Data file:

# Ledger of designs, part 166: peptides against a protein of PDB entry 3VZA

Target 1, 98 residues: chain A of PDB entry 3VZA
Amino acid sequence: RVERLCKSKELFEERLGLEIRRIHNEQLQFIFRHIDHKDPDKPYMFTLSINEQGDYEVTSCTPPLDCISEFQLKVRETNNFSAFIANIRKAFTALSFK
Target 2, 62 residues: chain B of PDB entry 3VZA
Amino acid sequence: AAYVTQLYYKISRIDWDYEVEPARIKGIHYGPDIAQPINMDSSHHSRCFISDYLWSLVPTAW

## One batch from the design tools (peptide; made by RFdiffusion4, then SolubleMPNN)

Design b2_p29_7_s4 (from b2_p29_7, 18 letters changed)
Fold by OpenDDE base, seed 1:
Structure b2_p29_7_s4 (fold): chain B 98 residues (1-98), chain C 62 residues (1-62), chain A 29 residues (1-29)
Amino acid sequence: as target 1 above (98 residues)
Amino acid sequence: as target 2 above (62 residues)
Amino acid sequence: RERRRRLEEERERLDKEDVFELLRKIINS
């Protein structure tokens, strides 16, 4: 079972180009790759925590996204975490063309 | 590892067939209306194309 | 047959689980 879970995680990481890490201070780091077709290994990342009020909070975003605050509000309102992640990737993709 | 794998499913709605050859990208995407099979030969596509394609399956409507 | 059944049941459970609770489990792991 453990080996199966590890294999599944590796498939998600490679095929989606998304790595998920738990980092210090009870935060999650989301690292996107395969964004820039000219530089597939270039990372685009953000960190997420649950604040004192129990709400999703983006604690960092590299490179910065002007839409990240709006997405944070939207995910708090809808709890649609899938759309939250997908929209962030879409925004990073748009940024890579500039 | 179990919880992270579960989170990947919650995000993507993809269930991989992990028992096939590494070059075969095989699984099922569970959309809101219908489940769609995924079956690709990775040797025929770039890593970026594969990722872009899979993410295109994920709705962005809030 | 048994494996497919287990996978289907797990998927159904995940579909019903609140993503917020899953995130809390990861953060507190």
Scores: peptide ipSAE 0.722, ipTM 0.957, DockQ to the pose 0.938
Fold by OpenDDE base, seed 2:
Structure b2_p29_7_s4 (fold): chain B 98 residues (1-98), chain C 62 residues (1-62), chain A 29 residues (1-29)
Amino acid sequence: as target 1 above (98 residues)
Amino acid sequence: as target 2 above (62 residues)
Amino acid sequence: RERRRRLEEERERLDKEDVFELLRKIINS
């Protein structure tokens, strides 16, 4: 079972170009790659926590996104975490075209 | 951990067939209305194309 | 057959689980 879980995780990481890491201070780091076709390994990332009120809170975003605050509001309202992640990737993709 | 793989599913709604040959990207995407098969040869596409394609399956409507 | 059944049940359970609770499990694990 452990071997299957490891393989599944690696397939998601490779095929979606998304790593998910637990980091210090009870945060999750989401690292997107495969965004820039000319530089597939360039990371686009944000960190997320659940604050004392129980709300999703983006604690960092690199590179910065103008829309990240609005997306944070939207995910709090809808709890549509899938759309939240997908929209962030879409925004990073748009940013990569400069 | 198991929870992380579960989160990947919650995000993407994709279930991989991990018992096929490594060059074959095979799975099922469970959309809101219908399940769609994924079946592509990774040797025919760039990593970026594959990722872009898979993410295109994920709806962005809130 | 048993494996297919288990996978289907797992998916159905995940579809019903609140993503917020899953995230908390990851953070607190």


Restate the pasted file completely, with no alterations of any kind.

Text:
# Ledger of designs, part 166: peptides against a protein of PDB entry 3VZA

Target 1, 98 residues: chain A of PDB entry 3VZA
Amino acid sequence: RVERLCKSKELFEERLGLEIRRIHNEQLQFIFRHIDHKDPDKPYMFTLSINEQGDYEVTSCTPPLDCISEFQLKVRETNNFSAFIANIRKAFTALSFK
Target 2, 62 residues: chain B of PDB entry 3VZA
Amino acid sequence: AAYVTQLYYKISRIDWDYEVEPARIKGIHYGPDIAQPINMDSSHHSRCFISDYLWSLVPTAW

## One batch from the design tools (peptide; made by RFdiffusion4, then SolubleMPNN)

Design b2_p29_7_s4 (from b2_p29_7, 18 letters changed)
Fold by OpenDDE base, seed 1:
Structure b2_p29_7_s4 (fold): chain B 98 residues (1-98), chain C 62 residues (1-62), chain A 29 residues (1-29)
Amino acid sequence: as target 1 above (98 residues)
Amino acid sequence: as target 2 above (62 residues)
Amino acid sequence: RERRRRLEEERERLDKEDVFELLRKIINS
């Protein structure tokens, strides 16, 4: 079972180009790759925590996204975490063309 | 590892067939209306194309 | 047959689980 879970995680990481890490201070780091077709290994990342009020909070975003605050509000309102992640990737993709 | 794998499913709605050859990208995407099979030969596509394609399956409507 | 059944049941459970609770489990792991 453990080996199966590890294999599944590796498939998600490679095929989606998304790595998920738990980092210090009870935060999650989301690292996107395969964004820039000219530089597939270039990372685009953000960190997420649950604040004192129990709400999703983006604690960092590299490179910065002007839409990240709006997405944070939207995910708090809808709890649609899938759309939250997908929209962030879409925004990073748009940024890579500039 | 179990919880992270579960989170990947919650995000993507993809269930991989992990028992096939590494070059075969095989699984099922569970959309809101219908489940769609995924079956690709990775040797025929770039890593970026594969990722872009899979993410295109994920709705962005809030 | 048994494996497919287990996978289907797990998927159904995940579909019903609140993503917020899953995130809390990861953060507190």
Scores: peptide ipSAE 0.722, ipTM 0.957, DockQ to the pose 0.938
Fold by OpenDDE base, seed 2:
Structure b2_p29_7_s4 (fold): chain B 98 residues (1-98), chain C 62 residues (1-62), chain A 29 residues (1-29)
Amino acid sequence: as target 1 above (98 residues)
Amino acid sequence: as target 2 above (62 residues)
Amino acid sequence: RERRRRLEEERERLDKEDVFELLRKIINS
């Protein structure tokens, strides 16, 4: 079972170009790659926590996104975490075209 | 951990067939209305194309 | 057959689980 879980995780990481890491201070780091076709390994990332009120809170975003605050509001309202992640990737993709 | 793989599913709604040959990207995407098969040869596409394609399956409507 | 059944049940359970609770499990694990 452990071997299957490891393989599944690696397939998601490779095929979606998304790593998910637990980091210090009870945060999750989401690292997107495969965004820039000319530089597939360039990371686009944000960190997320659940604050004392129980709300999703983006604690960092690199590179910065103008829309990240609005997306944070939207995910709090809808709890549509899938759309939240997908929209962030879409925004990073748009940013990569400069 | 198991929870992380579960989160990947919650995000993407994709279930991989991990018992096929490594060059074959095979799975099922469970959309809101219908399940769609994924079946592509990774040797025919760039990593970026594959990722872009898979993410295109994920709806962005809130 | 048993494996297919288990996978289907797992998916159905995940579809019903609140993503917020899953995230908390990851953070607190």